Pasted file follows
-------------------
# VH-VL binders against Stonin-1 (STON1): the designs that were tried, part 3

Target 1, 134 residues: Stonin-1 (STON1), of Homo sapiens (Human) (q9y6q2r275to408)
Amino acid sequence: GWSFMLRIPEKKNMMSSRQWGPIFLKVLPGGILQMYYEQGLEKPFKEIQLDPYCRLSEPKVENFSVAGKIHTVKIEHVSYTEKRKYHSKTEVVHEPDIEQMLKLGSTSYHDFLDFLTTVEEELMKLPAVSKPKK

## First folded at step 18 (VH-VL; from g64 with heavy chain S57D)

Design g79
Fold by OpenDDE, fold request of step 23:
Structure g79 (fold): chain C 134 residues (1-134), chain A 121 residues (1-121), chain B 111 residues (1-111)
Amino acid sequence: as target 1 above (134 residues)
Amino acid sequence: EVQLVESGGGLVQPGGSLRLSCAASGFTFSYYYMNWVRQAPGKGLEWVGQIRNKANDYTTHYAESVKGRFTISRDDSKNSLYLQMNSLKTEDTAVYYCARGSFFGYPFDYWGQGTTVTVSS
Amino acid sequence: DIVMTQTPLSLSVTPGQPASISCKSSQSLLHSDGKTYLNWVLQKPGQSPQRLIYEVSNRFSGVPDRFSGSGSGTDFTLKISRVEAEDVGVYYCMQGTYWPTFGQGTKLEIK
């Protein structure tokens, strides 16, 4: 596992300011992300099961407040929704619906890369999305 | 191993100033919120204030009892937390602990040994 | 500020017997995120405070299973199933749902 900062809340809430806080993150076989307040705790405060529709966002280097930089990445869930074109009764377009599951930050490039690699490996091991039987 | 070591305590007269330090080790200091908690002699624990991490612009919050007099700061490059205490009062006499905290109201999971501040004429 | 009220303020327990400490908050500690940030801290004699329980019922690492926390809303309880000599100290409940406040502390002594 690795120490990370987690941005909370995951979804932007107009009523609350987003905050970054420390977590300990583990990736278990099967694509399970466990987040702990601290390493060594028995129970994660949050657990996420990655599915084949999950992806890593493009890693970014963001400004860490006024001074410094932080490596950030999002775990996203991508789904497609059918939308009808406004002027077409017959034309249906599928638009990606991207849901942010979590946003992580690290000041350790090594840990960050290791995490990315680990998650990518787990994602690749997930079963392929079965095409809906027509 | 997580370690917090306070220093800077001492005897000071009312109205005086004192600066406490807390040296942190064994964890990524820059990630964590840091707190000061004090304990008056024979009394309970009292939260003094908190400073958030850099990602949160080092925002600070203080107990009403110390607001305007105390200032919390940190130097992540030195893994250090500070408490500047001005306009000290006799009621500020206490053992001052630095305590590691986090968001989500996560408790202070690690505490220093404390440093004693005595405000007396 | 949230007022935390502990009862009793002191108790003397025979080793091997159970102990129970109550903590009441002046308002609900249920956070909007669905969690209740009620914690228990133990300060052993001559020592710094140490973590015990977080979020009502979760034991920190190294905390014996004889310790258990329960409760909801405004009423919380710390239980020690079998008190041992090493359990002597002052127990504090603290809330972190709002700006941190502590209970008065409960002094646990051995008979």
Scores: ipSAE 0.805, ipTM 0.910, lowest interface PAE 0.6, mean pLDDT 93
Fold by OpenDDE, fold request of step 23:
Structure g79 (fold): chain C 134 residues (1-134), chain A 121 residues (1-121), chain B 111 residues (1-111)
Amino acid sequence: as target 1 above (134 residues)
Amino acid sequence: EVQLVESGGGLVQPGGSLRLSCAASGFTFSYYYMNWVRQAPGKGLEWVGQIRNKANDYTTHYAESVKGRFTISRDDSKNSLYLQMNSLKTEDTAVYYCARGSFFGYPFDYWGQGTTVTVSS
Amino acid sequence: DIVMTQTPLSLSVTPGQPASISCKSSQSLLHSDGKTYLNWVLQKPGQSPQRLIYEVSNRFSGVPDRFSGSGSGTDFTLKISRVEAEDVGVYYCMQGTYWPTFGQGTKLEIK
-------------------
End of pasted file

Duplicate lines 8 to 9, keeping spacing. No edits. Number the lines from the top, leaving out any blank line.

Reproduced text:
Amino acid sequence: as target 1 above (134 residues)
Amino acid sequence: EVQLVESGGGLVQPGGSLRLSCAASGFTFSYYYMNWVRQAPGKGLEWVGQIRNKANDYTTHYAESVKGRFTISRDDSKNSLYLQMNSLKTEDTAVYYCARGSFFGYPFDYWGQGTTVTVSS